Saturday, February 13, 2010

4 Challenges and 5 Guiding values of Agile Software Development

Everyday Scripting with Ruby: For Teams, Testers, and YouAt Agile 2009, Brian Marick shared challenges and guiding values in agile software development. Brian1st covered 4 challenges that we face when starting with agile development:

1. Courage: ScrumMaster should have the courage to create an open workspace even if it is against company policy. There job is to move immovable objects for the good of the team. ScrumMaster, business analyst, programmers (learn new languages), testers (learn automation) all need courage.

2. Working software: Open workspace appears to the outsider as noisy, messy, undisciplined, uncontrolled, and unprofessional. They will have the urge to restore order. As ScrumMaster, you have to resist that and the best way is to deliver frequently working software that is better than what was delivered last week.

3. Naiveté: Pair programming, test driven design work. Do not prejudge before trying it out. Have an eagerness to believe in the ability of the absurd. Much of agile is deeply counter intuitive.

4. Slicewise Design: Always taught to 1st build infrastructure and then drop features on top of it. Problem is that infrastructure comes too late. By that time, client has become inpatient about not seeing working software. 2nd new feature come up that do not fit in the infrastructure. Instead build a feature and try to delight the client. If not delight then work on the little changes to satisfy the client and then move on to add another feature. As you go along, you will end up incrementally (refactoring) building the infrastructure with the features on top of it.

Next Brian covers 5 guiding values of agile software development:

1. Reactive: Agile teams value fast feedback, and visibility, but also value being reactive. We have always been taught to be proactive. When coding and later we discover a better way to doing things, we can back up and go in a better direction. However, using version control, we need to know when to take a snapshot to enable us to back up to the right spot. Another approach is to have smooth programming process where we can code forward towards a better path instead of backing. We need to become good at reacting to new knowledge that we did not proactively deal with. Each time we do that we improve our skills and increase our opportunity to learn.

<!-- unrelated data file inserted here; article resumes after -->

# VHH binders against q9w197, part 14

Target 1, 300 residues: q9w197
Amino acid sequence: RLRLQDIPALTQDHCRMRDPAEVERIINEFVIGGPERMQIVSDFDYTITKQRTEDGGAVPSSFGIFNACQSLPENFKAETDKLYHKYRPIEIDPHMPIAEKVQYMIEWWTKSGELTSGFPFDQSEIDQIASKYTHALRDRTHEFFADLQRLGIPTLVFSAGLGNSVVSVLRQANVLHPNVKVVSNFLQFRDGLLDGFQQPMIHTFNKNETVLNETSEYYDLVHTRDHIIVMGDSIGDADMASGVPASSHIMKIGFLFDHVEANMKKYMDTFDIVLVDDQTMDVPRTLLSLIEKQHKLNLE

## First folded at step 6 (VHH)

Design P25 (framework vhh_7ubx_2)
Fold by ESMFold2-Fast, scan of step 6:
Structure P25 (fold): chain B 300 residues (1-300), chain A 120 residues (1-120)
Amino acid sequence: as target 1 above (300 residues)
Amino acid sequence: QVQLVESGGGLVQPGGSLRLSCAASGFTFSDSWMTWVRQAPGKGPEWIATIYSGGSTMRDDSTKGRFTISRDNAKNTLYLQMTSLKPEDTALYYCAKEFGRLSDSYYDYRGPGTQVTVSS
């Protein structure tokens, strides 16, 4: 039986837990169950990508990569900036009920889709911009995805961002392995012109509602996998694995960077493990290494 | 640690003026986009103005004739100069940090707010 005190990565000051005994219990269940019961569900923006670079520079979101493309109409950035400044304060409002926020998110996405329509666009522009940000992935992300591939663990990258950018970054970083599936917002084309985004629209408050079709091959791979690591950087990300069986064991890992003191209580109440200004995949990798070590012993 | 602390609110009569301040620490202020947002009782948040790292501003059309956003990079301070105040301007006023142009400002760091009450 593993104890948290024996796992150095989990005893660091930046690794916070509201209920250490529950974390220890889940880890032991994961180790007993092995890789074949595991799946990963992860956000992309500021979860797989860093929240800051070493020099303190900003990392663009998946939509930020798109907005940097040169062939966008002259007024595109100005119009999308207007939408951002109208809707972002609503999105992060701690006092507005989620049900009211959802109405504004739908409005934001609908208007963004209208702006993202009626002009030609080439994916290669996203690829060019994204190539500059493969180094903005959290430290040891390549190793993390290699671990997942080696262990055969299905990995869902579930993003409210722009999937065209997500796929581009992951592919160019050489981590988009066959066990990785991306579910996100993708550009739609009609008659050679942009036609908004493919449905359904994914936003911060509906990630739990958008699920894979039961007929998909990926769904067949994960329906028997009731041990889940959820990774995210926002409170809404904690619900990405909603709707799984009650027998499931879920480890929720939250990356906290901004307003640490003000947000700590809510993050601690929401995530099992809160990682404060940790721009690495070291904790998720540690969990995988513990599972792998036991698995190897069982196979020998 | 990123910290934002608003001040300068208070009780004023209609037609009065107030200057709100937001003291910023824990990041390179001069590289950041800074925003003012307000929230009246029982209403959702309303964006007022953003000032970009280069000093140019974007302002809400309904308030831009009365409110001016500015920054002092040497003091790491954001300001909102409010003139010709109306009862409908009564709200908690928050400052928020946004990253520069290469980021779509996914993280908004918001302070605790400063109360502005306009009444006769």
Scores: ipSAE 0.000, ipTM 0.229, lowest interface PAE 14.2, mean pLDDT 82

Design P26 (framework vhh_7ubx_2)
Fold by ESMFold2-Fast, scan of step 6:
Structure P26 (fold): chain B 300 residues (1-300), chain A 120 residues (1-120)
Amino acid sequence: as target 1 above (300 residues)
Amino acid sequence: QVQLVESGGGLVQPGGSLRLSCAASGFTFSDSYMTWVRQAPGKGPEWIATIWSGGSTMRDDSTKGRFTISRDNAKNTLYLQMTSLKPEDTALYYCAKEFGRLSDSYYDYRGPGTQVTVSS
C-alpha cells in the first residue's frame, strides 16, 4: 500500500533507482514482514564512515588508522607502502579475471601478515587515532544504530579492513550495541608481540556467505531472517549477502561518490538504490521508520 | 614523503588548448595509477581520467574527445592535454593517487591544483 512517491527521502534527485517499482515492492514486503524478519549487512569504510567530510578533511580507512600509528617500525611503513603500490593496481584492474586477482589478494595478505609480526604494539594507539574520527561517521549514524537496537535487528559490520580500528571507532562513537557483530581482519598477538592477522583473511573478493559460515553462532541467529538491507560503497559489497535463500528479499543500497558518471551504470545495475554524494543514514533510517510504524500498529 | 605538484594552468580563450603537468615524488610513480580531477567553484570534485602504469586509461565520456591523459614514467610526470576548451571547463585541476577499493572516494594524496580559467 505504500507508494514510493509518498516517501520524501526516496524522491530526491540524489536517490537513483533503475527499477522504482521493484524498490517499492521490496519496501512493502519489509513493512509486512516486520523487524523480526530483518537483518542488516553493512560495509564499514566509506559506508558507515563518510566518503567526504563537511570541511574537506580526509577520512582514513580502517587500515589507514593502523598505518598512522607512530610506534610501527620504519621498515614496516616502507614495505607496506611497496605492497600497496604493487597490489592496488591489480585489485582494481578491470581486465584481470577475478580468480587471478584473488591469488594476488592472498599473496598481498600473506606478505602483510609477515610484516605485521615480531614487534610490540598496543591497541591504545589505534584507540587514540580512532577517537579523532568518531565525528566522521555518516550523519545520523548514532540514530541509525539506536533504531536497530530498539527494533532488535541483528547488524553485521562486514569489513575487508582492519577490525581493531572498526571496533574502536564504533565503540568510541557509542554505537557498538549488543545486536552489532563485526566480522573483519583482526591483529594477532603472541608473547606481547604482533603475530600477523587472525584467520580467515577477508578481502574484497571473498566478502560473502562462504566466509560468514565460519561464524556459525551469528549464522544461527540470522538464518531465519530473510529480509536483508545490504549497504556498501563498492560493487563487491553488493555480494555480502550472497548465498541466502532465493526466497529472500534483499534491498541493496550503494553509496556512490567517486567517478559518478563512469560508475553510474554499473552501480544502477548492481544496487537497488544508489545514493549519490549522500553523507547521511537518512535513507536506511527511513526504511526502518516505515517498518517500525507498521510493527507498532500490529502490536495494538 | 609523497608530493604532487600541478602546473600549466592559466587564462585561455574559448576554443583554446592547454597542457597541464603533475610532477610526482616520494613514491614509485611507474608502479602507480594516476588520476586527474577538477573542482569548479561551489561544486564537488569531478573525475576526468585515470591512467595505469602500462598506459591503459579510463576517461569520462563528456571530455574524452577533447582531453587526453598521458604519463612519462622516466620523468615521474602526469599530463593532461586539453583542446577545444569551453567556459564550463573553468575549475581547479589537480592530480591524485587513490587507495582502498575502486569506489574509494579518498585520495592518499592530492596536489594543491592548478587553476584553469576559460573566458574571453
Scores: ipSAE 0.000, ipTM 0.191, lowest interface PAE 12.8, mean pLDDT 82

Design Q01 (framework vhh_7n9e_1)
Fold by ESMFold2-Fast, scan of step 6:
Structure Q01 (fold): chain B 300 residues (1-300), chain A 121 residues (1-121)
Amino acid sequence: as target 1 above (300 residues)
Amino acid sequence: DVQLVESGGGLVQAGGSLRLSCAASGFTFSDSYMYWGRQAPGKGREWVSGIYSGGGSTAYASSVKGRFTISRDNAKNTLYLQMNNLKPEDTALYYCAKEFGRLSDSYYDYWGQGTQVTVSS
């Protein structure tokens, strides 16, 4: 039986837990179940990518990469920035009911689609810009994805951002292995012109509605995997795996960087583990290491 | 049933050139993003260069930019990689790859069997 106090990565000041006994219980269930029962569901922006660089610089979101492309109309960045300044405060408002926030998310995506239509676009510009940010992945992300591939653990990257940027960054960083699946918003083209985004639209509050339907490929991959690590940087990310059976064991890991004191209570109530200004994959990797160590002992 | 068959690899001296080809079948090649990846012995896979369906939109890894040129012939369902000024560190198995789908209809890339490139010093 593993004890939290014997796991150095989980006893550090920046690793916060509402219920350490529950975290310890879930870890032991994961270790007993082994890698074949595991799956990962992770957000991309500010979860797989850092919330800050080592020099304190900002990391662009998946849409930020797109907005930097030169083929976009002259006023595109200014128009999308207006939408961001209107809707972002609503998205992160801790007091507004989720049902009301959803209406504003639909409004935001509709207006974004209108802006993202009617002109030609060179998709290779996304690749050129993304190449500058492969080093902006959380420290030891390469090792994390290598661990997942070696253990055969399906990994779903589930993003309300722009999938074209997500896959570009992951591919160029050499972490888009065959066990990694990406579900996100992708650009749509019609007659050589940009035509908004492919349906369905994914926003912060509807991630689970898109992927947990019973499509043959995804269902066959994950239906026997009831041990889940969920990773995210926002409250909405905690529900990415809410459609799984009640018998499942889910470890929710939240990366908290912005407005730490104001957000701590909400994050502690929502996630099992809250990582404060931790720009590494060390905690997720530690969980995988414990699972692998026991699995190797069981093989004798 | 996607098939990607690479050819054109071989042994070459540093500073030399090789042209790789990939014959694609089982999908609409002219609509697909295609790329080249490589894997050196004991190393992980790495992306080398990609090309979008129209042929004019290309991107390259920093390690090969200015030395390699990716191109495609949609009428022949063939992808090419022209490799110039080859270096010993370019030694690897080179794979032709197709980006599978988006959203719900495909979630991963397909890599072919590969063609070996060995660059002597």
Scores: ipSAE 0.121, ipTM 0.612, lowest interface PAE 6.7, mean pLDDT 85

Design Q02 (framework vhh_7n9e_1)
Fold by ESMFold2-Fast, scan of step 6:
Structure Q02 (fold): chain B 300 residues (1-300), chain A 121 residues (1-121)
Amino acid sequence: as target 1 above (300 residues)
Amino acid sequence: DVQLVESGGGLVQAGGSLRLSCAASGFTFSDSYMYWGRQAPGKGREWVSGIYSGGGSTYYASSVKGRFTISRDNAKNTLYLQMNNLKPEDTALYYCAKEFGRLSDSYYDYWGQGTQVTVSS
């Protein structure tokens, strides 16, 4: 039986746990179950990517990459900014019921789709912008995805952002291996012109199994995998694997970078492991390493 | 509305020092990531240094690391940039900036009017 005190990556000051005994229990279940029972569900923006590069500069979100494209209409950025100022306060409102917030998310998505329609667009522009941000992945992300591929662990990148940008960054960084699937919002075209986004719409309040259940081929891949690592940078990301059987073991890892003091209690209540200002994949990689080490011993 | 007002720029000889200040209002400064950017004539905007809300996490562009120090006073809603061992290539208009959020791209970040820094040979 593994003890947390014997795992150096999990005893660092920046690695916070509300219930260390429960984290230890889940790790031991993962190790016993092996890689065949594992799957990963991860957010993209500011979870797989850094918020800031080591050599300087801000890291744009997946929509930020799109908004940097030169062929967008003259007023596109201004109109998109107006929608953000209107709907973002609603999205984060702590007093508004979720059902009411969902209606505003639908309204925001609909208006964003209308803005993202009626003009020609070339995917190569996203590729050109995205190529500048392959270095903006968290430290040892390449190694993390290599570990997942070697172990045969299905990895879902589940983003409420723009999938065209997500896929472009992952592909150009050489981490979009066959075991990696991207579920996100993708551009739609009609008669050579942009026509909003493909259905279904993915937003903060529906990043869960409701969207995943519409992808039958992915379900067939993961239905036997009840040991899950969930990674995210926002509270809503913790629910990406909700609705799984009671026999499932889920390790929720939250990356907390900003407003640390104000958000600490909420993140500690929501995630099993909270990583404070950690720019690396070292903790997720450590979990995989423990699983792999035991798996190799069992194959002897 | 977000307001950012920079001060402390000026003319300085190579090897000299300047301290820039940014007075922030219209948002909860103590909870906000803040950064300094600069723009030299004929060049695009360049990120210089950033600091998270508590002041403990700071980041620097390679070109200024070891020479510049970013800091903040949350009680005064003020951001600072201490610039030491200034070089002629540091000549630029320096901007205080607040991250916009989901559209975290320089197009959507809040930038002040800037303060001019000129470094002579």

2. Ease: Image hammering with a hammer that has a loose head. You will constantly be concentrating to make sure the head does not fall off instead of simple hammering away. Typical software has short cuts and workarounds. Agile teams clean up awkward code to make it easier for the next person. It is uncompensated near term work for a teammate’s medium or long term advantage.

3. Solidarity: We will all fail or succeed together. Foster solidarity with the platinum rule instead of the golden rule of do unto others as you would have them do unto you. The platinum rule says do unto others as they would have you do unto them.

4. Decency: React to irritation or difficulty by treating fellow with decency. Don’t be afraid to lose an argument. In agile it is not a threat to be wrong. You can always adjust back in the right direction.

5. Joy: “This is the greatest project I have ever worked on” is the reaction we should have when working on an agile project instead of “We suck less now”. You should have the courage to bend your work in a joyful direction.

Brian concludes that you should drive the environment instead of having the environment drive or limit you. You should seek to gradually add ease into your work and make it fun.

This presentation is available on InfoQ at